Error in law (wrong criteria)?

During a recent 37/41 hearing I had the nagging feeling that the Judge was not clear on the law with regard to deferring a conditional discharge.
The written decision not to grant a DCD is comprehensive, thorough and I thought watertight until right at the end when he says that they have decided not to use their discretionary powers to discharge and had also decided not to defer discharge.
This indicates to me that he had probably read s72 but not s73. Of course it is an error of law as they do not have discretionary powers in s37/41 but it has not materially affected the decision. I do feel however that he probably thought a deferred C/D would need to be to a fixed date but he doesn’t say that. Do you think I should appeal?

If you think the tribunal probably got the law wrong then definitely appeal, especially if the evidence suggests the decision might have gone the other way had the law been properly understood. Here’s a case where the Upper Tribunal found an error of law in similar circumstances: M v An NHS Trust [2017] MHLO 39 (UT). Reading the case it looks like the patient there had a flimsier case than yours.

Thank you Jonathan-excellent case suggestion which I may well refer to. I will appeal and will let you know how it goes.

Not aware you can defer a CD to a fixed date ?

No you can’t but I think that the Judge thought that he could.

I’ve just noticed that in MC v Cygnet Behavioural Health Ltd [2020] UKUT 230 (AAC) Edward Jacobs decided on 16 July 2020 that

the patient (MC) is to be conditionally discharge at 14.00 on 10 August 2020.

I was trying to make sense of the fourth condition:

MC, her Responsible Clinician and the Secretary of State have permission to apply to the First-tier Tribunal for a variation of conditions 1-3 above in the event of a material change in circumstances.

Originally it seemed odd because the patient has to wait 12 months, the RC can never apply, and the SSJ doesn’t need to refer given his own power to vary conditions. But then I noticed the future date, which makes some sense of that fourth condition.

Anyway, it does lend credence to the idea that a judge could believe what you suspect yours might have believed!

So FTT have refused appeal saying that although MHT did make an error in law it has not materially affected the decision. I am thinking about appealing to the UT on the basis that the statutory criteria are fundamental and therefore it is not possible to know whether the error affected the decision. If the Judge had been aware that he could defer discharge until aftercare was in place (rather than to a fixed date) he might have approached the case differently.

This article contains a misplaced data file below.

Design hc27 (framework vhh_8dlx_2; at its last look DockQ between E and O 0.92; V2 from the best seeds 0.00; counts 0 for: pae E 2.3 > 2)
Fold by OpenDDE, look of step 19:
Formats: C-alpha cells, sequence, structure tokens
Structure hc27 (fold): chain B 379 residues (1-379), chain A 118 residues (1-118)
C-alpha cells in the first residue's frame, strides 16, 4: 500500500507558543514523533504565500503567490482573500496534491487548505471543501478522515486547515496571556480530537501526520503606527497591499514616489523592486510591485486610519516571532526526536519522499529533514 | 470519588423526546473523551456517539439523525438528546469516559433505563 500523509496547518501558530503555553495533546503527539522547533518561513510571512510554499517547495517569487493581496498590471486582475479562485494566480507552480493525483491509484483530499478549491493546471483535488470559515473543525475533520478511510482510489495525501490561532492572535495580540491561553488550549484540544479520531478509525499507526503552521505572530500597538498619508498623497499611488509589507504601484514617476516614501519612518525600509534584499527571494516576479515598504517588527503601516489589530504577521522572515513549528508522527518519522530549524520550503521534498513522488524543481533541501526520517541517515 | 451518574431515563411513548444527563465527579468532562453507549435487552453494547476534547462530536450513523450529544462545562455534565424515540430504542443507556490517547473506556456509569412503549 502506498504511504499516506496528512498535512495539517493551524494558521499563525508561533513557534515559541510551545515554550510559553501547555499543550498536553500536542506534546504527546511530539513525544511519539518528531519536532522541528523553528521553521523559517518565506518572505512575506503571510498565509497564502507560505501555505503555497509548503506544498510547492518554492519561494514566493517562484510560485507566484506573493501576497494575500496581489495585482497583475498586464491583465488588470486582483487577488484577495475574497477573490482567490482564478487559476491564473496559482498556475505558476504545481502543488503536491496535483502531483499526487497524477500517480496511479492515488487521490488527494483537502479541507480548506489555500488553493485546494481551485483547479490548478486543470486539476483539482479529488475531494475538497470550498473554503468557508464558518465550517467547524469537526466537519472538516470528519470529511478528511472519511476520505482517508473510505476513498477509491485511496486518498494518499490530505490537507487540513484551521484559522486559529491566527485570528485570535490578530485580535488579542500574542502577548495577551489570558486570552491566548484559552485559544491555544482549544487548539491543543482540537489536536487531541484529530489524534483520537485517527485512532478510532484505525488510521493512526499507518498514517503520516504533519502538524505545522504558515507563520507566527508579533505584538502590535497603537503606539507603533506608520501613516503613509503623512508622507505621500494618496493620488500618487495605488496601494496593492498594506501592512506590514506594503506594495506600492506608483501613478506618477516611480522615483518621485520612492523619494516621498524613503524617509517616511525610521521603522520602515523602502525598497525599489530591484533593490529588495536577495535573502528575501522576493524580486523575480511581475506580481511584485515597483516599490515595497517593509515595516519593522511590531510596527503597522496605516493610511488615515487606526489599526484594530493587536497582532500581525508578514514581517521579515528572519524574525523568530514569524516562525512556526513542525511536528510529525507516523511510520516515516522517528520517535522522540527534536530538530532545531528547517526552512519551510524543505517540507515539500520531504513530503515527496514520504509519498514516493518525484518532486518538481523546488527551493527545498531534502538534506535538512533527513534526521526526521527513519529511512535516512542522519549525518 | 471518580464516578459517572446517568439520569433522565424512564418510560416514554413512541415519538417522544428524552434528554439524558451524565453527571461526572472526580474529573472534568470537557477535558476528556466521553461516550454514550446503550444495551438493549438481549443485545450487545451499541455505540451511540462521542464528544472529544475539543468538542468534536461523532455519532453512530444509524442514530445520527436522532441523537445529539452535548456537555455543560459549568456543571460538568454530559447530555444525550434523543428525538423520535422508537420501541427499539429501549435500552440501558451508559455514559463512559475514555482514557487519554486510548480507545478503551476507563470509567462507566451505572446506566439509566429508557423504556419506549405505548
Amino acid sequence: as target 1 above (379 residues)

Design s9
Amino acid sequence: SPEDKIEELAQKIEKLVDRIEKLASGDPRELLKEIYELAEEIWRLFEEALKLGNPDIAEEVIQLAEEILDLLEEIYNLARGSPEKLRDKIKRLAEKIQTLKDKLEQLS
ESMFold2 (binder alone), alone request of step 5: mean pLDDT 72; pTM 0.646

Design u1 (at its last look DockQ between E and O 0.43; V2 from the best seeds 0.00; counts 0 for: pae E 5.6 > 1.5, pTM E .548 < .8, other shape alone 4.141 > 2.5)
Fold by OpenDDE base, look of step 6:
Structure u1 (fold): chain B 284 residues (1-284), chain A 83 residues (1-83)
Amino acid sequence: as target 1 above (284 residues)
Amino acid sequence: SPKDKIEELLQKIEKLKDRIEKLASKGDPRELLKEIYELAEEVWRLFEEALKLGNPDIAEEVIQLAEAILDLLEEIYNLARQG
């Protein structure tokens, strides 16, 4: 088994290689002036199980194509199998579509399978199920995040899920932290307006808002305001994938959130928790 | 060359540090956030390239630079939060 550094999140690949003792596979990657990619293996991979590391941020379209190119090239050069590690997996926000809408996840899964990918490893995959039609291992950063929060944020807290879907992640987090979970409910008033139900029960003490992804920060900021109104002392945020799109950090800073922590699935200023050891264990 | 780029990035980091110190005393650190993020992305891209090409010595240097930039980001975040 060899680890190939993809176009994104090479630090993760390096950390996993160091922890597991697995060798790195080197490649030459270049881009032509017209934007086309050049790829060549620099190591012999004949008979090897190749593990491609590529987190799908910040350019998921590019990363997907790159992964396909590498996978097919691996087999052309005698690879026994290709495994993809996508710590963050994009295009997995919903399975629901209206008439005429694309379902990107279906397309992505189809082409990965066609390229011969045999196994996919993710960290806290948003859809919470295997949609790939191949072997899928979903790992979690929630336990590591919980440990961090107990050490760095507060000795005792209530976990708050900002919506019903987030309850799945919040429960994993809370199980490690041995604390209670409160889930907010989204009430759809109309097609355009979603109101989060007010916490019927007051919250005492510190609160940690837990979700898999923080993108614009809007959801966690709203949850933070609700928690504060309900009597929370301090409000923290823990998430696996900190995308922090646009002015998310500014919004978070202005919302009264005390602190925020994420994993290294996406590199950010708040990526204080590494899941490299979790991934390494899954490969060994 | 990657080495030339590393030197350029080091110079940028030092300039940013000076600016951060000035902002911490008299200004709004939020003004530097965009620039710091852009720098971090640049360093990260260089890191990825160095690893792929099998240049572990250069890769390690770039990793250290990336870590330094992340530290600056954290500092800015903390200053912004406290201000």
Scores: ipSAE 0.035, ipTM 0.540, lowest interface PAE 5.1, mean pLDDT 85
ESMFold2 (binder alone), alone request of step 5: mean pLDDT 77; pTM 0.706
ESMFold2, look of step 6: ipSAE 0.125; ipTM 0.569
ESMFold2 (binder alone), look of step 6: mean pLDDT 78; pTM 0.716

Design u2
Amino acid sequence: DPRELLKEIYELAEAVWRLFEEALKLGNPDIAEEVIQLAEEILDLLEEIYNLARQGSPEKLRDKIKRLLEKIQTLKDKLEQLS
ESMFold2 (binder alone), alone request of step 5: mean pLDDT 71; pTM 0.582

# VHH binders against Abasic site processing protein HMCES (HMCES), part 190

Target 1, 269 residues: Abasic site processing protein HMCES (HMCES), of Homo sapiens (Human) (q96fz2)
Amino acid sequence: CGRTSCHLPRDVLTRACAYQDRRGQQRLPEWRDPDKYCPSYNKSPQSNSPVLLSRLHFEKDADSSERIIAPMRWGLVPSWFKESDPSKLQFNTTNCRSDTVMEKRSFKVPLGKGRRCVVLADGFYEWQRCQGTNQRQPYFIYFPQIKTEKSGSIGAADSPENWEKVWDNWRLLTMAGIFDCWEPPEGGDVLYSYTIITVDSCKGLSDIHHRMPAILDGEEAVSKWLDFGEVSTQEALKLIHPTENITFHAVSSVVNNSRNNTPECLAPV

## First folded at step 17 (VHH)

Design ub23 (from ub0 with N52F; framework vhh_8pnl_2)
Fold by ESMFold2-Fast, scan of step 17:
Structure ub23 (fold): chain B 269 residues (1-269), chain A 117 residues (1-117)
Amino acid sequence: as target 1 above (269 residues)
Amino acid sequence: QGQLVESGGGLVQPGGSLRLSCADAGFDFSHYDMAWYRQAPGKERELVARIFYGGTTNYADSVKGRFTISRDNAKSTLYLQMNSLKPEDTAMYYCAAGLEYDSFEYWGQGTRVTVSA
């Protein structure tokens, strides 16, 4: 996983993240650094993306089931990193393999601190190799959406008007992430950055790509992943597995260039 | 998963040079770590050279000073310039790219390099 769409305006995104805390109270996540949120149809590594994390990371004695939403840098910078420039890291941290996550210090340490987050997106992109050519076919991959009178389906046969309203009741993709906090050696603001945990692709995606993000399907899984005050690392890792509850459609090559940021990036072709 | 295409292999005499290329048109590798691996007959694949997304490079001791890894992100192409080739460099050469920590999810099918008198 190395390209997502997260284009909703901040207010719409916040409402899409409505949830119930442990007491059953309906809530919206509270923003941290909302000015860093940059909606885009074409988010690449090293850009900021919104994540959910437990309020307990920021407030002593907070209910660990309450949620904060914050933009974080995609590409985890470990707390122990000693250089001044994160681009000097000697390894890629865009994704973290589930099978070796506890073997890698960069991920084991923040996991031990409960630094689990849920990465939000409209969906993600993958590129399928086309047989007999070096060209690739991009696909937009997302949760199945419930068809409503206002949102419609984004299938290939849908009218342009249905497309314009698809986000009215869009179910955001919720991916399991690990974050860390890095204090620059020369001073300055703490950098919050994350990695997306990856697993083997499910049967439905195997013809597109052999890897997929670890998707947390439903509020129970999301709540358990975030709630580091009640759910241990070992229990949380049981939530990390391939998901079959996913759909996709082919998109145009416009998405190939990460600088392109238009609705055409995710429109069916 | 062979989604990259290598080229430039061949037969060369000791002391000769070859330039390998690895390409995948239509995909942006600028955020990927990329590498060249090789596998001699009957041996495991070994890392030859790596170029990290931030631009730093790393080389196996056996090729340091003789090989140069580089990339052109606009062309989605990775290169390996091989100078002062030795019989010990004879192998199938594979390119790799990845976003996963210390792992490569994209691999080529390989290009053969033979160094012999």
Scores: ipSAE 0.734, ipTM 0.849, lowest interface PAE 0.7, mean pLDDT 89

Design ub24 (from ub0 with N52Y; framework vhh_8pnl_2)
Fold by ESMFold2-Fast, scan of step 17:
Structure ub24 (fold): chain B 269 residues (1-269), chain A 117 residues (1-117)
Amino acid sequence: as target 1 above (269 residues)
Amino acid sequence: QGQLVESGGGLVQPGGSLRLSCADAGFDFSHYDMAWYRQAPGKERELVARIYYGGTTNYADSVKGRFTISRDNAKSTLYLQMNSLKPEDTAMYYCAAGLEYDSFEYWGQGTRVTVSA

It doesn’t give anyone confidence in the decision if the Judge fundamentally doesn’t understand the law -so I still think they should quash it.
Any views?

Was the patient arguing for conditional discharge and for it to be deferred?

If so, then the tribunal should have indicated in its reasons why it rejected those arguments - maybe the proposed conditions would not adequately address the risk, or it seemed impossible that the proposed arrangements could be made, or whatever. Instead, it sounds like the tribunal maybe gave reasons in relation to the s72 detention criteria (ignoring the potential post-discharge situation) and tacked on boilerplate “no deferral” and “no discretion” sentences to the end. So there are at least two errors (lack of reasons in relation to deferred conditional discharge, and the reference to discretionary discharge) both of which point to the tribunal having misdirected itself.

If there was any prospect at all of the patient being granted a deferred conditional discharge then definitely go to the Upper Tribunal.

The tribunal gave comprehensive reasons why discharge was not appropriate but never mentioned the words ‘conditional discharge’. As a decision rejecting an appeal against s3 it would be completely watertight so I suppose it is difficult to argue that they might have discharged had they been fully conversant with the criteria for restricted patients. I did mention that the patient would be subject to conditions on discharge but none were discussed. I probably should have raised the possibility that specific conditions would address remaining risks so that MHT would specifically address this.

Yes, if it looks like the tribunal would have continued detention no matter what its powers then you’re on a sticky wicket. Though, as you mentioned earlier, the tribunal might have approached the case differently.

If tribunal judges are informed of these review decisions then maybe you’ve done a service for others in future.